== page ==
News / Africa

    Despite Army Operations, No Letup in Nigerian Militant Attacks

    In this photo taken on Aug. 8, 2013, Nigerian Muslims walk past an uncompleted mosque in Maiduguri, Nigeria.
    In this photo taken on Aug. 8, 2013, Nigerian Muslims walk past an uncompleted mosque in Maiduguri, Nigeria.
    Heather Murdock
    Reports are circulating that militants killed dozens of people in northeastern Nigeria during the weekend, most of whom were praying at a mosque.  Some analysts said the insurgent group Boko Haram could be trying to warn civilians not to cooperate with authorities.
     
    Locals say men in fatigues, but not Nigerian soldiers, attacked a mosque early Sunday in the town of Kanduga as people were praying.  The reports said at least 44 people were killed.  Locals said another attack in the village of Ngom killed at least 12. Officials confirmed the attacks happened outside of Maidguri, the original home of Boko Haram, but did not say how many people were killed.   
     
    Elizabeth Donnelly, assistant head of the Africa Programme for the London-based think tank Chatham House, said recent attacks are meant to show the public Boko Haram has not been conquered, despite thousands of soldiers being deployed in Yobe, Adamawa and Borno states, which are under emergency rule.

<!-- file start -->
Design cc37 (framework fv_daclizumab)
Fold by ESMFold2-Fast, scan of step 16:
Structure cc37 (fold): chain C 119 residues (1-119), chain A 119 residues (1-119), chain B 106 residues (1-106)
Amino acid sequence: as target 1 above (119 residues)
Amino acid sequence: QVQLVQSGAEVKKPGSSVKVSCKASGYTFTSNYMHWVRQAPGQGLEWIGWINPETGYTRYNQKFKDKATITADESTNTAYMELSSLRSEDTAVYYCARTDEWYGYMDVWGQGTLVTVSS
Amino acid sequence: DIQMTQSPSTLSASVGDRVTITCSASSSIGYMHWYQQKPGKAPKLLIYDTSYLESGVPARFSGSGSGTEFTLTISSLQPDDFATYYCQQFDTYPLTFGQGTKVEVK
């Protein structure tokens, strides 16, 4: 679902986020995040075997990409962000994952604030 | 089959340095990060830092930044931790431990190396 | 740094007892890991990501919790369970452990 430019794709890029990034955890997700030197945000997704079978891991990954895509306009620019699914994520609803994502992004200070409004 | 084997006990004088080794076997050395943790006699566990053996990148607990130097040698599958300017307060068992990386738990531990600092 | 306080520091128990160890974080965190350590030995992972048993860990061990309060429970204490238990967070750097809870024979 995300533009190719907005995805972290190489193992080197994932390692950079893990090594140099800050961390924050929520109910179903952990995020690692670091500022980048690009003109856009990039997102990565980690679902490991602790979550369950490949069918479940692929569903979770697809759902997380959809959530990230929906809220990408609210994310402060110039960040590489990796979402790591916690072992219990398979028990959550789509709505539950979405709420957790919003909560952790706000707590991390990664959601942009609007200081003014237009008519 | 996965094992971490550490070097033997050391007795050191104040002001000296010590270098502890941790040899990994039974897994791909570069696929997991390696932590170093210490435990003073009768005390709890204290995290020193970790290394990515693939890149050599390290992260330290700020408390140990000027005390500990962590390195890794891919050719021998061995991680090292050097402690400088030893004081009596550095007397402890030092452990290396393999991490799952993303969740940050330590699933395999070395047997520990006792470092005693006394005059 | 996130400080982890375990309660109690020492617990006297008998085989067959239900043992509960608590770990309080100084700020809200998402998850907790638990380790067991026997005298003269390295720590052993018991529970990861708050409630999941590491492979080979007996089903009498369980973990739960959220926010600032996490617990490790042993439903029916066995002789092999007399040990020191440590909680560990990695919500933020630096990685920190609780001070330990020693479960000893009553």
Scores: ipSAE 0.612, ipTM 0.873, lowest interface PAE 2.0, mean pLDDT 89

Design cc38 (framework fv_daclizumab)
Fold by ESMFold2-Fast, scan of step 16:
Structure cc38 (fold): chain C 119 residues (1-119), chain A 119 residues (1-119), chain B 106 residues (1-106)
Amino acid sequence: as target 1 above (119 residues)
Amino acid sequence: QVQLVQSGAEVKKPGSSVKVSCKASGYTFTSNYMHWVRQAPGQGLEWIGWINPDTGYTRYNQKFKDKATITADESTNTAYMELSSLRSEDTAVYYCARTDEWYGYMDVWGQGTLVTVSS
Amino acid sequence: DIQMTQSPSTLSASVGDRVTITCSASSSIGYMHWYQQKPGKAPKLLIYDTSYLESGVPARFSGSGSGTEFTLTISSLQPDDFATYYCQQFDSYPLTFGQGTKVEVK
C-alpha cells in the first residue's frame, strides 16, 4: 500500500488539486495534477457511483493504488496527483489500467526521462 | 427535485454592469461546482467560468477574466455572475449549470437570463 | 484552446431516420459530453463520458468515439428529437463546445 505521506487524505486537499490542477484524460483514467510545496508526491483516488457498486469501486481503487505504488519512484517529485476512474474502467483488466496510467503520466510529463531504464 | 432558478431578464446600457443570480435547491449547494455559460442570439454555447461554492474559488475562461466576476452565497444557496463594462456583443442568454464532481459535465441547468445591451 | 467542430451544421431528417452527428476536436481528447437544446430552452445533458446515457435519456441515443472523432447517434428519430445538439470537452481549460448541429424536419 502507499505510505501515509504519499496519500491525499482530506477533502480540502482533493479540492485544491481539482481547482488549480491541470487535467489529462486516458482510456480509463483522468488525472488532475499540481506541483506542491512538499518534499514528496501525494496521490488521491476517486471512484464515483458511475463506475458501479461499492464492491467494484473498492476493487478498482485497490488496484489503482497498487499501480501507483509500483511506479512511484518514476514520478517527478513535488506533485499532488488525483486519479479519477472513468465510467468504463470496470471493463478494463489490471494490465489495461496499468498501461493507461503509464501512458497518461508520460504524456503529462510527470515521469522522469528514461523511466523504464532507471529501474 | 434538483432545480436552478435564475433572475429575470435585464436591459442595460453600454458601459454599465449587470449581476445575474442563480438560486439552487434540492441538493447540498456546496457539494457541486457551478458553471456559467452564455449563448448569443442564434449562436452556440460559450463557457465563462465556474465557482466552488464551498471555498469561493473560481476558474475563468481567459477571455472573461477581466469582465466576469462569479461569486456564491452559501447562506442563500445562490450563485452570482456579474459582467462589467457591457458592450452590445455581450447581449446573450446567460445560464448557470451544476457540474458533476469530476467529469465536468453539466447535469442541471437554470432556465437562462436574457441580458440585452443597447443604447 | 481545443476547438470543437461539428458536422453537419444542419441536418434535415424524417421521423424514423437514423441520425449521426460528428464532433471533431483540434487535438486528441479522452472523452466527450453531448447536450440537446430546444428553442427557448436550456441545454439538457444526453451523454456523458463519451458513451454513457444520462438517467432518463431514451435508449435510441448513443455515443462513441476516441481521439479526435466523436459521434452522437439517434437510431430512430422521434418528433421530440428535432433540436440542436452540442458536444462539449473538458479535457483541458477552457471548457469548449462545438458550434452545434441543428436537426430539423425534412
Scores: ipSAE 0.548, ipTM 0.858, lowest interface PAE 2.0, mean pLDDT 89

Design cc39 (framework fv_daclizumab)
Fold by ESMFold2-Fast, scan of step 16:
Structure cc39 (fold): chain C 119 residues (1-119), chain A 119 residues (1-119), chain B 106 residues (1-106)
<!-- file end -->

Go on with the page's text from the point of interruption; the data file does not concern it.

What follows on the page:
“With this current attack it is demonstrating its presence.  It is flexing its muscles," Donnelly said. "It is showing that it still has the capacity to cause serious harm.”  
     
    Major attacks blamed on Nigeria's Boko Haram
     
    2009
    • July - Attacks prompt government crackdown in Bauchi and Maiduguri; 800 people killed
     
    2010
    • December - Bombings in central Nigeria and church attacks in the northeast kill 86
     
    2011
    • June - Attack on a bar in Maiduguri kills 25
    • August - Suicide bomber kills 23 at U.N. building in Abuja
    • November - Bombings in Damaturu and Potiskum kill 65
    • December - Christmas Day bombings across Nigeria kill 39
     
    2012
    • January -- Gun and bomb attacks in Kano kill up to 200
    • February - Maiduguri market attack kills 30
    • June - Suicide car bombings at three churches kill 21
    • July - Attacks in Plateau state kill dozens, including two politicians at a funeral for the victims